But I guess I’ve never been one to do anything straight up. It’s my curse or my blessing—I don’t know which. Even my earlier so called literary work routinely strays off into the unliterary now and then. More often than not, actually. So when I sat down to write my latest novel, and I felt the tug and taunt of stranger times and future possibilities, I gave into the unholy urge and let my writerly self go there. The result was The Gwousz Affair. A genre-bender, which may be the nicest possible way to put it. But now, having this odd and admittedly hard-to-characterize work in my sweaty little palms, I had to find someone to publish it. Call it a premonition, but I suspected I may have some trouble. However, just as the thought of not finding a publisher would ever stop me from writing a book, the thought of not finding a publisher would never stop me from trying to find one. And so it began—my search for a home for The Gwousz Affair.
I didn’t even bother with agents. Okay, I tried one or two that were known to deal in noir. More of a formality than anything else, really. As expected, they politely declined. So I went it alone and waded into the world of indie houses, not that it was an entirely unfamiliar world. I’d done it before, but never in genre fiction. My hopes were still quite high as I’ve known and know indie publishers, and they’re generally much more open to works that don’t fit nicely into this category or that than the big six publishers (to whom such works are anathema). But as it turned out, the indie publishers weren’t as open as I’d hoped. Most of them wanted only hardboiled, straight-up crime/mystery. In the words of one publisher, The Gwousz Affair was “simply too far afield” for him to publish. For the life of me, I couldn’t figure out how anything in literature could be too far afield to publish.
Nevertheless, I persevered. It was about this time that I came across Crime Wave Press. I liked the feel of their website, loved their logo, and thought their titles and covers looked and sounded great. There was something pulpy about the press that really appealed to me. And as luck would have it—they’d only recently opened up submissions to international authors. As far as I was concerned, it was a done deal. This was the place for my dalliance with genre-benders, my special-needs baby. Of course, I had to convince Tom Vater and Hans Kemp of that. As luck would have it, they were amenable to the idea. They liked the novel and wanted to publish it, despite the fact that by their own admission they’d never published anything quite like it before. And that’s fine with me. In fact, that’s great with me. I trust their instincts. And mine, too, for that matter. So I guess now we wait and see if it catches on, The Gwousz Affair. But one thing is certain—and years of writing experience have taught me this—I’m not waiting around too long. Because there’s a sequel to write. And like your cranky, always-hung-over creative writing teacher always told you, it aint gonna write itself. True that.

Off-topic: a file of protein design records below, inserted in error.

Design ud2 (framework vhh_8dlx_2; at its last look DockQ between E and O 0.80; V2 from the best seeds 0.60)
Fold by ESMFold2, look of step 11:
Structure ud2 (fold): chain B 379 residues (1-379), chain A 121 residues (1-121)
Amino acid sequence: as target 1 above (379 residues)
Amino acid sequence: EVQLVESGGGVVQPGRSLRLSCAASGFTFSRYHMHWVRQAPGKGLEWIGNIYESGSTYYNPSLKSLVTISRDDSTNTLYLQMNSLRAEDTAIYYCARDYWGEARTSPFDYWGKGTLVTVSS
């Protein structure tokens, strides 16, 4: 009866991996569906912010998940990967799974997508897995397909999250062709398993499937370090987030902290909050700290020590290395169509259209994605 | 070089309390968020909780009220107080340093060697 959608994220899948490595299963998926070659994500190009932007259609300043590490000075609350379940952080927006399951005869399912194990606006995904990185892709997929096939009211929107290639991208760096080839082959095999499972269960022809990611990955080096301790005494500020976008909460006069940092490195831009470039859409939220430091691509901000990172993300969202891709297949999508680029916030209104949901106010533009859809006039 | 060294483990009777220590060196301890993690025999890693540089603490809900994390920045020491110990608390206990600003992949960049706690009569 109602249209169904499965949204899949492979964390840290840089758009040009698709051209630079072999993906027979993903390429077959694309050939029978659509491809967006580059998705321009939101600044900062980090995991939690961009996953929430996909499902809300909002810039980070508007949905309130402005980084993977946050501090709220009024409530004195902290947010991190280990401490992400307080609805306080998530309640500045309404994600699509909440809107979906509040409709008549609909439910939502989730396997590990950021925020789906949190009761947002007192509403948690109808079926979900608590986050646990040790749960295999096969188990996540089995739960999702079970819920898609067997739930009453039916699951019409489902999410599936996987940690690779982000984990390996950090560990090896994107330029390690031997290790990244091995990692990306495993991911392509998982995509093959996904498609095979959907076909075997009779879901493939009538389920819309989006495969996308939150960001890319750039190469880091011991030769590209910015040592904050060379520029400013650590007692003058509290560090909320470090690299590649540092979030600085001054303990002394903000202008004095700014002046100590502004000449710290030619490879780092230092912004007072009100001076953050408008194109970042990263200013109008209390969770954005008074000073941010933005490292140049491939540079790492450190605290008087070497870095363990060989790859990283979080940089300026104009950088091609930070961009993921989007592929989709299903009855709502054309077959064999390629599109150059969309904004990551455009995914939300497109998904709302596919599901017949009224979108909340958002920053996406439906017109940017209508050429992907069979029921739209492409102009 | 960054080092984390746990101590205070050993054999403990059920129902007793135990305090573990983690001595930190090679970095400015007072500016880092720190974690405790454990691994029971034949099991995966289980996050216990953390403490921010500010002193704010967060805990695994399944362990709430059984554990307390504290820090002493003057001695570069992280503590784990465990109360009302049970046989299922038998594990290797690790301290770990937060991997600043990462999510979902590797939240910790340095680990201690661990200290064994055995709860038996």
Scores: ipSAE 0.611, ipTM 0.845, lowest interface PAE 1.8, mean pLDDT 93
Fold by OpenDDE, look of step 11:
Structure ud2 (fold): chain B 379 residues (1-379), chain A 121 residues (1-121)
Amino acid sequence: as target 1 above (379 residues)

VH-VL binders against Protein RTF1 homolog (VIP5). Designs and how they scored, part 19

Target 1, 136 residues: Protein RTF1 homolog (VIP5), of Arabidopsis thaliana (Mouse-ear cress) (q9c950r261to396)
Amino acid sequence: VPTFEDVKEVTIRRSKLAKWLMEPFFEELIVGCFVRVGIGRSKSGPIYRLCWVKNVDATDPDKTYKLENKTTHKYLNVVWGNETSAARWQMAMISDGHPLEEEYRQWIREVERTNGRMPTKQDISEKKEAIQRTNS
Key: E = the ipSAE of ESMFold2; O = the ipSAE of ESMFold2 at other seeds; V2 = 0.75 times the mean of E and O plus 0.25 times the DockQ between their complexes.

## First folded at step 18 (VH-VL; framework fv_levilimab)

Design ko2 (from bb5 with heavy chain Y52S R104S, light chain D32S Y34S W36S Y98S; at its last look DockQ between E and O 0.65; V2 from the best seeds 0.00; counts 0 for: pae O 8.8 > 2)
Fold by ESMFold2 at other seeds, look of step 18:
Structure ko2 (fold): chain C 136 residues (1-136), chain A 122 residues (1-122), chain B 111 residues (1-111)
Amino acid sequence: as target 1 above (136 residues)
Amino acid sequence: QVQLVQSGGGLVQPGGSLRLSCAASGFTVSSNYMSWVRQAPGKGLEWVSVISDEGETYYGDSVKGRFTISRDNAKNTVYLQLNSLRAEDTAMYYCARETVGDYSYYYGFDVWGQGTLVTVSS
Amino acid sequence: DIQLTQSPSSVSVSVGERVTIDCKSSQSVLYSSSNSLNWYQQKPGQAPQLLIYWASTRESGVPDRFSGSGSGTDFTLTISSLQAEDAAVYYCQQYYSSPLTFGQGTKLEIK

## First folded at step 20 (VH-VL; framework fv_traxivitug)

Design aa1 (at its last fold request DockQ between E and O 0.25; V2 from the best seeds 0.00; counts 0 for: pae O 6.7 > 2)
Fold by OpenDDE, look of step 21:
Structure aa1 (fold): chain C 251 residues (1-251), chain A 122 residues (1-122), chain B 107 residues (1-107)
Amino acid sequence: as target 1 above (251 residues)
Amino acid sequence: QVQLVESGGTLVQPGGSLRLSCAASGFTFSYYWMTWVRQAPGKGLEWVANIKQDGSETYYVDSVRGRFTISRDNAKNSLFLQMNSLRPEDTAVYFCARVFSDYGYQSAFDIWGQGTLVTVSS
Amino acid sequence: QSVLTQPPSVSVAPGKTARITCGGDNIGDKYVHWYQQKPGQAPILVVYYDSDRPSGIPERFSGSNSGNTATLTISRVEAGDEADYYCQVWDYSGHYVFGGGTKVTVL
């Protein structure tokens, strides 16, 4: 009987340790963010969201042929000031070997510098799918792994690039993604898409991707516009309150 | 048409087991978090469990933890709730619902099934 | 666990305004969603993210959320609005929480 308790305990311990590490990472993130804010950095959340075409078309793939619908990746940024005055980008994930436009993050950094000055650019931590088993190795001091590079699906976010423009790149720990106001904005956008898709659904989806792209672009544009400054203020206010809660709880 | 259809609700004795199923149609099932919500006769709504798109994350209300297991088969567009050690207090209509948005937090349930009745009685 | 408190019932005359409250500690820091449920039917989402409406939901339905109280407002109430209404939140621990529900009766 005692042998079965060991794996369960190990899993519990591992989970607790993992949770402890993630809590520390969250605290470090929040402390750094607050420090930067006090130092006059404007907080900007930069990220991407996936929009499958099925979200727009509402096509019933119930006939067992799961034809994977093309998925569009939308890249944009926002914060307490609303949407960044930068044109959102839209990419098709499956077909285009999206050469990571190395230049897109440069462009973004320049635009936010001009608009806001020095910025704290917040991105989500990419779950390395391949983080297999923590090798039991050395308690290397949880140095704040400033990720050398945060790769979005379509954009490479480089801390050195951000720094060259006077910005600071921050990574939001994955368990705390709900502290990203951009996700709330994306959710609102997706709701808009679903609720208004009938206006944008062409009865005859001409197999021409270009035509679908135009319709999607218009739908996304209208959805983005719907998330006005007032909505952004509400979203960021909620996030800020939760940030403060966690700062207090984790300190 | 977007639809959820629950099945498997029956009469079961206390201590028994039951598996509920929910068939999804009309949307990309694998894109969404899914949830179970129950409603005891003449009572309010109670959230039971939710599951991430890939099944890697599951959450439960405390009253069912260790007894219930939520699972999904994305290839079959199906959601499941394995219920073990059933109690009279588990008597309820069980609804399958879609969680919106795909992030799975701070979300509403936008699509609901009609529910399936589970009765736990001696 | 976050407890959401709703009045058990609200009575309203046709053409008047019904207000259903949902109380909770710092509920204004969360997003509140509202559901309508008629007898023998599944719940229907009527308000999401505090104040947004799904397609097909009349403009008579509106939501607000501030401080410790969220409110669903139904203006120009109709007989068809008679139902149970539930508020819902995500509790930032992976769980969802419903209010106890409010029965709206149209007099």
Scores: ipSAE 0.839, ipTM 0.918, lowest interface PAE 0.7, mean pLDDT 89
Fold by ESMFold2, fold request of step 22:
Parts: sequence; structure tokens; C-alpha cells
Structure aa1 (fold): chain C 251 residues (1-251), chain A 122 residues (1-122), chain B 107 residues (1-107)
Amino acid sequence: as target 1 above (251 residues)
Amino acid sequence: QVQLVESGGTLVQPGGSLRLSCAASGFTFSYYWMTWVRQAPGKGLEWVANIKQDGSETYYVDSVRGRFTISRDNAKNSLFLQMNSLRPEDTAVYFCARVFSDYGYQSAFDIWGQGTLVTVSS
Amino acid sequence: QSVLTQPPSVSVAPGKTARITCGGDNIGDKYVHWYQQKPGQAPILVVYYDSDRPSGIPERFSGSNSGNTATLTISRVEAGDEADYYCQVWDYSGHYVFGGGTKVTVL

Bio: Gary Anderson was born and raised on the prairies of southern Alberta, Canada. Upon taking an advance degree in English Literature, he moved to Korea, where he worked in educational publishing. After a ten year stay in Korea, Gary returned to the West. He now lives and writes in Central New Jersey.